School Vaccines: Are Your Children Protected?
Amidst the rush of buying back-to-school clothing and supplies, don’t overlook one important school requirement: vaccines. Be sure you know North Carolina vaccine requirements before the first day of school, especially if your child is entering kindergarten or seventh grade.
Vaccines protect the health of your child in several important ways, including:
- Reduce the Chance of Serious Illness -Vaccines work with your body’s natural defense to reduce the chances of getting certain diseases
- Reduce Complications from Illness – Even if your child does contract a disease after vaccinations, such as chickenpox, the vaccine will reduce chances of complications from the disease.
- Protect Others – Vaccines reduce the chance of spreading certain diseases. Infants, older adults, and people with weakened immune systems (like those undergoing cancer treatment) are especially vulnerable to vaccine- preventable diseases.
NC Kindergarten Vaccine Requirements
Students entering kindergarten in North Carolina must have the following vaccinations:
- Diphtheria, tetanus and pertussis (whooping cough) – 5 doses
- Polio – 4 doses
- Measles – 2 doses
- Mumps – 2 doses
- Rubella – 2 doses
- Haemophilus Influenzae type B (Hib) – 4 doses
- Hepatitis B – 3 doses
- Varicella (chickenpox) – 2 doses
Vaccines for Teens and Preteens
Some of the vaccines that babies get can wear off as kids get older. And as kids grow up they may come in contact with different diseases than when they were babies. Teens and preteens should receive the following vaccines:
- Td/Tdap – This vaccine protects against tetanus, diphtheria, and pertussis (whooping cough) and is required for those entering seventh grade or by age 12, whichever comes first.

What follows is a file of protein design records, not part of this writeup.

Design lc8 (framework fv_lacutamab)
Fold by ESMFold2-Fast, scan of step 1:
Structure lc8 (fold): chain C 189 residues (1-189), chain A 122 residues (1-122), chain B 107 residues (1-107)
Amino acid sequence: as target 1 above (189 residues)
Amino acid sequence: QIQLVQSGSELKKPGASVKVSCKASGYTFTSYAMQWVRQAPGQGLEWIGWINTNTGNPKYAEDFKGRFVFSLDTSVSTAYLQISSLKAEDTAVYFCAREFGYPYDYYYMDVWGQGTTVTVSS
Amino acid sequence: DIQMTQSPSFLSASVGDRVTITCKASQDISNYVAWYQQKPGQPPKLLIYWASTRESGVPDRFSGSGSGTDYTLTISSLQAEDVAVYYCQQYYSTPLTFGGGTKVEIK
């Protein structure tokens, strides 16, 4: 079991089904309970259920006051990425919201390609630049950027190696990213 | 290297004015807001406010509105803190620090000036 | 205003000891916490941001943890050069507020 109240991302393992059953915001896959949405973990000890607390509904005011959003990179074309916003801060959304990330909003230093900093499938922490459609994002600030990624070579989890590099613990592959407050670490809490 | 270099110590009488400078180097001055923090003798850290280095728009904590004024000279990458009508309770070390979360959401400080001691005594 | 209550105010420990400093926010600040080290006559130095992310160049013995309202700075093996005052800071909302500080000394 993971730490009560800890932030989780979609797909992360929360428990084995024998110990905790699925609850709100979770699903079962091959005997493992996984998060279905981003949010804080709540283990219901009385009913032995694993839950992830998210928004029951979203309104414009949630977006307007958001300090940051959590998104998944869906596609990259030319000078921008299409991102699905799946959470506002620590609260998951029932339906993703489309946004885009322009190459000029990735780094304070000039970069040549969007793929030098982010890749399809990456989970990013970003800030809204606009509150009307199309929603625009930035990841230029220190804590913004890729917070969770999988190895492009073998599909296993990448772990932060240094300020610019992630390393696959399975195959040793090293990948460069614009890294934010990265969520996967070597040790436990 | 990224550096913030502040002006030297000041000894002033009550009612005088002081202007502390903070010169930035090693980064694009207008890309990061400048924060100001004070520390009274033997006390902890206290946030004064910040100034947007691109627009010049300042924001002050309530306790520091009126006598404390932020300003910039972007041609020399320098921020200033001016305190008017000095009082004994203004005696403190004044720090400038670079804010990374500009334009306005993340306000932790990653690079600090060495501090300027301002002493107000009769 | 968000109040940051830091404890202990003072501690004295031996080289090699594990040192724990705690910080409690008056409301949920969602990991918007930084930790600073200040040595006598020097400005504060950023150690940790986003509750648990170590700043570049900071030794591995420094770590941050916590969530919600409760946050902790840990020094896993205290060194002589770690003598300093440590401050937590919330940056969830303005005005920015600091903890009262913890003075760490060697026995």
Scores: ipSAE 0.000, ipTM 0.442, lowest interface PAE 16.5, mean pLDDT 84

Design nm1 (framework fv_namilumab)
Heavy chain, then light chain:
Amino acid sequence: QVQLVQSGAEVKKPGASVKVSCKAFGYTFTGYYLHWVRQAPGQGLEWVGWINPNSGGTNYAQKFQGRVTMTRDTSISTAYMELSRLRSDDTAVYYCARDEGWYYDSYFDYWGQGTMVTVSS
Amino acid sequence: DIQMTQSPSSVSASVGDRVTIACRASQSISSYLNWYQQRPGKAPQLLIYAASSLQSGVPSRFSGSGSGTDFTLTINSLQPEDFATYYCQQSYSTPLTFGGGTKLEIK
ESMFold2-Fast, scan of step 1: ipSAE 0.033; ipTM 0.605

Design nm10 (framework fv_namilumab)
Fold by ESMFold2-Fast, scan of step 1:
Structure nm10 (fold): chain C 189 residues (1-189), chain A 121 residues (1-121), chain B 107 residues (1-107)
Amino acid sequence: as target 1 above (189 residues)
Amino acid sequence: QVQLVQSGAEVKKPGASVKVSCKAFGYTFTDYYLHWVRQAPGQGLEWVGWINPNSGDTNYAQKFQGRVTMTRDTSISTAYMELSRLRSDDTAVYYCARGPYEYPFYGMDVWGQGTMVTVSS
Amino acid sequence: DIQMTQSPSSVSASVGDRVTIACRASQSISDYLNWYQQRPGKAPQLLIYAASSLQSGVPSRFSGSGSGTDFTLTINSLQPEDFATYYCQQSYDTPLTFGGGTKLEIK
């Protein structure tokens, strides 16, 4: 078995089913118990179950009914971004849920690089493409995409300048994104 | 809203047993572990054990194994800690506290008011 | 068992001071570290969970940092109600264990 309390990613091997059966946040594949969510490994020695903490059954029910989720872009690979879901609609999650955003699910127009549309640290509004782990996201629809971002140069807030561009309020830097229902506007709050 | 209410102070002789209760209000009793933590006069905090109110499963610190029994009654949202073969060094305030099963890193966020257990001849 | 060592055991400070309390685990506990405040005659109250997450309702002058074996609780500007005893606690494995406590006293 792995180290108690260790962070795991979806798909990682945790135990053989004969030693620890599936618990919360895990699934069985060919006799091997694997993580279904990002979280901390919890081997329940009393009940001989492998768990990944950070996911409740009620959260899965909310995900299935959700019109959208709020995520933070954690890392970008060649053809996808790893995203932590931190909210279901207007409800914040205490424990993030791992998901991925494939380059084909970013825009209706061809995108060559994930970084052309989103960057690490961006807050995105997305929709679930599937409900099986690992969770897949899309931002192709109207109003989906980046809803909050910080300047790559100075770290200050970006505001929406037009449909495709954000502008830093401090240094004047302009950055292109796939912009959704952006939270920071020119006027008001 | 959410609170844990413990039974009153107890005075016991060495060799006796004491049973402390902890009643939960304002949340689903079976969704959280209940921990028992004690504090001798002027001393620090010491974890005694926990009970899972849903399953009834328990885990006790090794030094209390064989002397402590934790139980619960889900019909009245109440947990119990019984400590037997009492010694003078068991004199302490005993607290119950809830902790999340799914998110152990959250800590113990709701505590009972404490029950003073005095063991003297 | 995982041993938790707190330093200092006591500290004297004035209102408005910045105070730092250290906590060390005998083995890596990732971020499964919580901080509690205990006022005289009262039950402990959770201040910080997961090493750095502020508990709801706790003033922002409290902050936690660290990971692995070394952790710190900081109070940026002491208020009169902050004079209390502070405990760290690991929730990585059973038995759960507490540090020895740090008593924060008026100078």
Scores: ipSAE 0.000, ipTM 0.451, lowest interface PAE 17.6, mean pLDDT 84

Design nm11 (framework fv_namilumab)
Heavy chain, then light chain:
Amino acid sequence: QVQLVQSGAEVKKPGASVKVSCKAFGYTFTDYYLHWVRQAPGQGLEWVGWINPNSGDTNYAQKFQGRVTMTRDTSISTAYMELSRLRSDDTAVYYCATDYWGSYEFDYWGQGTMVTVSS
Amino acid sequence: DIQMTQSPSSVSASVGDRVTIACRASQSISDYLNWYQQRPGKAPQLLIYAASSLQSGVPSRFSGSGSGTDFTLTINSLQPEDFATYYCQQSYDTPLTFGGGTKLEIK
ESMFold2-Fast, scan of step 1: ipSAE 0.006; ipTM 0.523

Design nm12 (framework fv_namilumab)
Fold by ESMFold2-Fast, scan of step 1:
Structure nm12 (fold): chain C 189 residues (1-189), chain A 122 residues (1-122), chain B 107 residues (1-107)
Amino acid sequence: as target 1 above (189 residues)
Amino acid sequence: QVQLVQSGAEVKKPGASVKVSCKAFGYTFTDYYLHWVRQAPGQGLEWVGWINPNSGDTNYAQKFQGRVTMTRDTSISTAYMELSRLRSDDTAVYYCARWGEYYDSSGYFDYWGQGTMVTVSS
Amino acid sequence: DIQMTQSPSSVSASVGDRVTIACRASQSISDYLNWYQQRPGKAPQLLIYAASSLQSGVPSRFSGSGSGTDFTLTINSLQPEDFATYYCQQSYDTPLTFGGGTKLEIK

- Meningococcal – One dose is required for those between the ages of 11 and 12, and a second dose is required at age 16. The CDC now also recommends (but does not require) two doses of the Meningitis B vaccine. Anyone can get meningococcal disease, but teens and young adults are at increased risk. Meningococcal bacteria can cause severe disease, including meningitis and sepsis, resulting in permanent disabilities and even death.
- HPV – While this vaccine is not required by the state, it prevents infection with the most harmful kinds of human papillomavirus (also called HPV) and is recommended at age 11 or 12. The three-dose HPV vaccine is safe, effective, and can protect people from most of the cancers caused by HPV and genital warts.
- Flu – A flu vaccine is recommended every year to protect against seasonal flu.
Vaccines for Mom and Dad
Vaccines aren’t just for children, and while adult vaccines are not tied to the school schedule, they are just as important. Some vaccines are recommended for all adults, while others are based on your age, health conditions, and other factors. Talk to your doctor about vaccines you may need.
Need to Schedule a Vaccine?
Family practice physicians at LeBauer take care of children, teens and adults. If your child needs a healthcare provider or vaccines, contact us today. Our experienced family practice teams offer care in six locations throughout the Triad. Request an appointment today.